Tell us about your latest collection, what is your favourite piece.
My latest collection Transference is about how dressing a certain way can make others feel things about you. Or to be more specific, it is about how you can make people feel what you want them to feel. I kind of wanted to exert feelings of envy in a positive sense, so others feel the need to feel as good as you. These feelings translated into a more luxurious take on my usual designs. I’ve used mostly silk, lace and a hint of sequin.
My favourite piece is a whole outfit, the Olsen Freedom Top and Cascade Silk Skirt. I love them because they are so simple to wear with no fastenings or fuss. The will suit almost everyone and the fabric of the skirt feels so amazing against the skin.
What do you think about ‘modest fashion’?
I don’t particularly like that term. Modest fashion implies that anything else is immodest and I don’t think that’s the case. What I do love is choice; that I am providing another legitimate choice a woman can make about how she dresses. It seems superficial to me that we need to give a title to the industry, that we are still talking clothes in terms of covered/uncovered. I’d rather be talking about the creative process and how clothing can make women feel, and what women can achieve when they feel great.
“Everything is about faith…”
How much do your personal beliefs inform your work?
My beliefs are the nucleus of every thought. It is what drives me. To create for Allah’s sake and to provide choice for those who prefer a more demure appearance. It informs the choices I make regarding factories and fabrics to use, to how I deal with people in the industry and even the pricing on my pieces.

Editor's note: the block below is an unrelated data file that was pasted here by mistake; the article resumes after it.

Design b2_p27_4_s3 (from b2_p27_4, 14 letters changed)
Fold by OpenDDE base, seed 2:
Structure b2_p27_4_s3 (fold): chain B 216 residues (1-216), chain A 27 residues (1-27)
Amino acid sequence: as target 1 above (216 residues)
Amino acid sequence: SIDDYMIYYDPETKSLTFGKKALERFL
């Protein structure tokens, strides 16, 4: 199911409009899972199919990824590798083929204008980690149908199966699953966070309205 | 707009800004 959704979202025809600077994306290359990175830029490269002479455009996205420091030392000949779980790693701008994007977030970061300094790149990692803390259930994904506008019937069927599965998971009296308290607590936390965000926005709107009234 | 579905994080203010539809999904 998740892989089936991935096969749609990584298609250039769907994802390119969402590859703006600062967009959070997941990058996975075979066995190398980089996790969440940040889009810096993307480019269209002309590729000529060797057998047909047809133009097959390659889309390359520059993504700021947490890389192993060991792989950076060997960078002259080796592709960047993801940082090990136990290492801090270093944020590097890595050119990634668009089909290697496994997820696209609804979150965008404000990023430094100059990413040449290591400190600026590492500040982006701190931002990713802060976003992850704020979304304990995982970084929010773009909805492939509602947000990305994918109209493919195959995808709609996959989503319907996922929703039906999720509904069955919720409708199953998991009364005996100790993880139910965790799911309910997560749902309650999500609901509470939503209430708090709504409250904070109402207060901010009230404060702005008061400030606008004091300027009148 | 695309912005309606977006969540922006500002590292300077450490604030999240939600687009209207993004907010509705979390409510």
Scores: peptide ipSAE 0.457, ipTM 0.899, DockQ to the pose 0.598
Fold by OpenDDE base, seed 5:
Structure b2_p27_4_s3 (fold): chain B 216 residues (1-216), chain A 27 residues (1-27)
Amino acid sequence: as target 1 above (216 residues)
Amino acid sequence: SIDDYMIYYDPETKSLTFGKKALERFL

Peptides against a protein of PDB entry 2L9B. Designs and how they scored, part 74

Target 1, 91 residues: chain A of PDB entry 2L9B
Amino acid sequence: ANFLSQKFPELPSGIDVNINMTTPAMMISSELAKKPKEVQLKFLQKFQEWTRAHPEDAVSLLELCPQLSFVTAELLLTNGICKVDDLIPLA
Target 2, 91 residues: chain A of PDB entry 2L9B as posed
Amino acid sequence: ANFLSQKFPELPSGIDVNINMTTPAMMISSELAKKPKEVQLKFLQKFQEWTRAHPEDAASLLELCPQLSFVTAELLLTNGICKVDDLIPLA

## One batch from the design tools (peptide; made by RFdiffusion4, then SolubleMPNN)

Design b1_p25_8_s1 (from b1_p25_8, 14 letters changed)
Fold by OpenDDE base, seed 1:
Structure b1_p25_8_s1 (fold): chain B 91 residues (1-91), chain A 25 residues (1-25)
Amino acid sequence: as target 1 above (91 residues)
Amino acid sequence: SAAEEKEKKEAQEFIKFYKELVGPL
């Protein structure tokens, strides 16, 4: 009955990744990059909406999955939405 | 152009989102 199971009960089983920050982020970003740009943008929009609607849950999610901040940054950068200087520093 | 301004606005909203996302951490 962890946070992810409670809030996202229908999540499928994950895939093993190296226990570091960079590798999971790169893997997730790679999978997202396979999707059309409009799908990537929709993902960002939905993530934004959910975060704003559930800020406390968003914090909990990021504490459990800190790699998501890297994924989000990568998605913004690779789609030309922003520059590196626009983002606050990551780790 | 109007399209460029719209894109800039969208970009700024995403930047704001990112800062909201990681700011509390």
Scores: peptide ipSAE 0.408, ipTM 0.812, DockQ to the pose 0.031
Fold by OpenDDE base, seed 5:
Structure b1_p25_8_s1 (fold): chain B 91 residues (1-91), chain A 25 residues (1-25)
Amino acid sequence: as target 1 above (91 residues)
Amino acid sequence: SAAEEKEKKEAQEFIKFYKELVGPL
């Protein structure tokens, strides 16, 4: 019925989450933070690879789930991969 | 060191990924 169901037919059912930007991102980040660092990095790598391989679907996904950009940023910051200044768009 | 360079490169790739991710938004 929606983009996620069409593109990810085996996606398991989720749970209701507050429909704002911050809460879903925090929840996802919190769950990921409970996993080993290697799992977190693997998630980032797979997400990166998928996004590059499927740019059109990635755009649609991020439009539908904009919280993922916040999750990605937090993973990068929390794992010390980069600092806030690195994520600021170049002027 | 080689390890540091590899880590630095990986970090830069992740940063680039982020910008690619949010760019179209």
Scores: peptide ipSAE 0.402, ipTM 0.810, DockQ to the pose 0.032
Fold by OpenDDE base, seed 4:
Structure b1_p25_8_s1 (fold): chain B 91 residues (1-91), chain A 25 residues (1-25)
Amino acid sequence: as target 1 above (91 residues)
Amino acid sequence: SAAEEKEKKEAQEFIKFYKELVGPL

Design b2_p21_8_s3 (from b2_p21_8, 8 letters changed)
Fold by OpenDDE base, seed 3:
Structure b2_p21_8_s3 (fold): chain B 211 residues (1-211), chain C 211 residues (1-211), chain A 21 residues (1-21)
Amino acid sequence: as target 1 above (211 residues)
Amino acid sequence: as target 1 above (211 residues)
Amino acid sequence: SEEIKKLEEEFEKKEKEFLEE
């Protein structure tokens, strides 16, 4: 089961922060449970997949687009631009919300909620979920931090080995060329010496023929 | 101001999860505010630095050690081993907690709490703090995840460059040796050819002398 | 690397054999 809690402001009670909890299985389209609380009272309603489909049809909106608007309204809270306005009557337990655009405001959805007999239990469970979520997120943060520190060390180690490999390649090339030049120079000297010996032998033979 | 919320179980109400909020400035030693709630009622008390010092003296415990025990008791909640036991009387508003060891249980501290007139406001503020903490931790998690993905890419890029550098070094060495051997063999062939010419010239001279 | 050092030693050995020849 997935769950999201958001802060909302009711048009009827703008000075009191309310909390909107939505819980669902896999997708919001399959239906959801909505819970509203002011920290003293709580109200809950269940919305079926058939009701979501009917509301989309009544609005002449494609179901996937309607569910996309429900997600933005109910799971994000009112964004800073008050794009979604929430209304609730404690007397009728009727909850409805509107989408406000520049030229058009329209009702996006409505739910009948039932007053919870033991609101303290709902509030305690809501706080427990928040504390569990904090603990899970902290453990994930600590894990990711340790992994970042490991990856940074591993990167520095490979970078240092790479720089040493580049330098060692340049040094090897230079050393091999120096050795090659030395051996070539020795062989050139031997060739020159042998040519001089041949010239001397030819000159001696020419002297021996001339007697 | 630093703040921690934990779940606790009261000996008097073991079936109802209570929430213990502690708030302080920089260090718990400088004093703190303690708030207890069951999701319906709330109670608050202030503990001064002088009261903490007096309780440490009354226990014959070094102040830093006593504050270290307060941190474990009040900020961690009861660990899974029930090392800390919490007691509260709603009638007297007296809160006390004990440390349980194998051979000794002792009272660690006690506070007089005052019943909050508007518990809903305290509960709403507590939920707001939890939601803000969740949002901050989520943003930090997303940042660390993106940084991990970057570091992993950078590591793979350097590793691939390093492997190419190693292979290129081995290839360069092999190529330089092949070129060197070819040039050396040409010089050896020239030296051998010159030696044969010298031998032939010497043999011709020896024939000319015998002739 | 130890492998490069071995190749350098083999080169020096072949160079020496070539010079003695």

Everything is about faith.
How do you balance the nature and demands of the fashion industry with your personal beliefs?
In the beginning of Baraka Women, there was no balance. I thought I had to be the biggest and the best. But I think that was someone else’s dream. I’ve since realised that what I do want is to create special things, to head in a bespoke, boutique approach. This has enable me to have a better work/life balance. I always put family first now and create time for work around my commitments to them. I design better when I am not overloaded and pushed to the brink to meet deadlines and so on.
Where do you see Baraka Women in 10 years time…
I want Baraka Women to be a leader in ethical fashion and a developer of eco textiles. I would like to broaden our range, such as producing lingerie and perfume. We are also working towards having a few small boutique stores that my customers can experience Baraka Women on a personal level.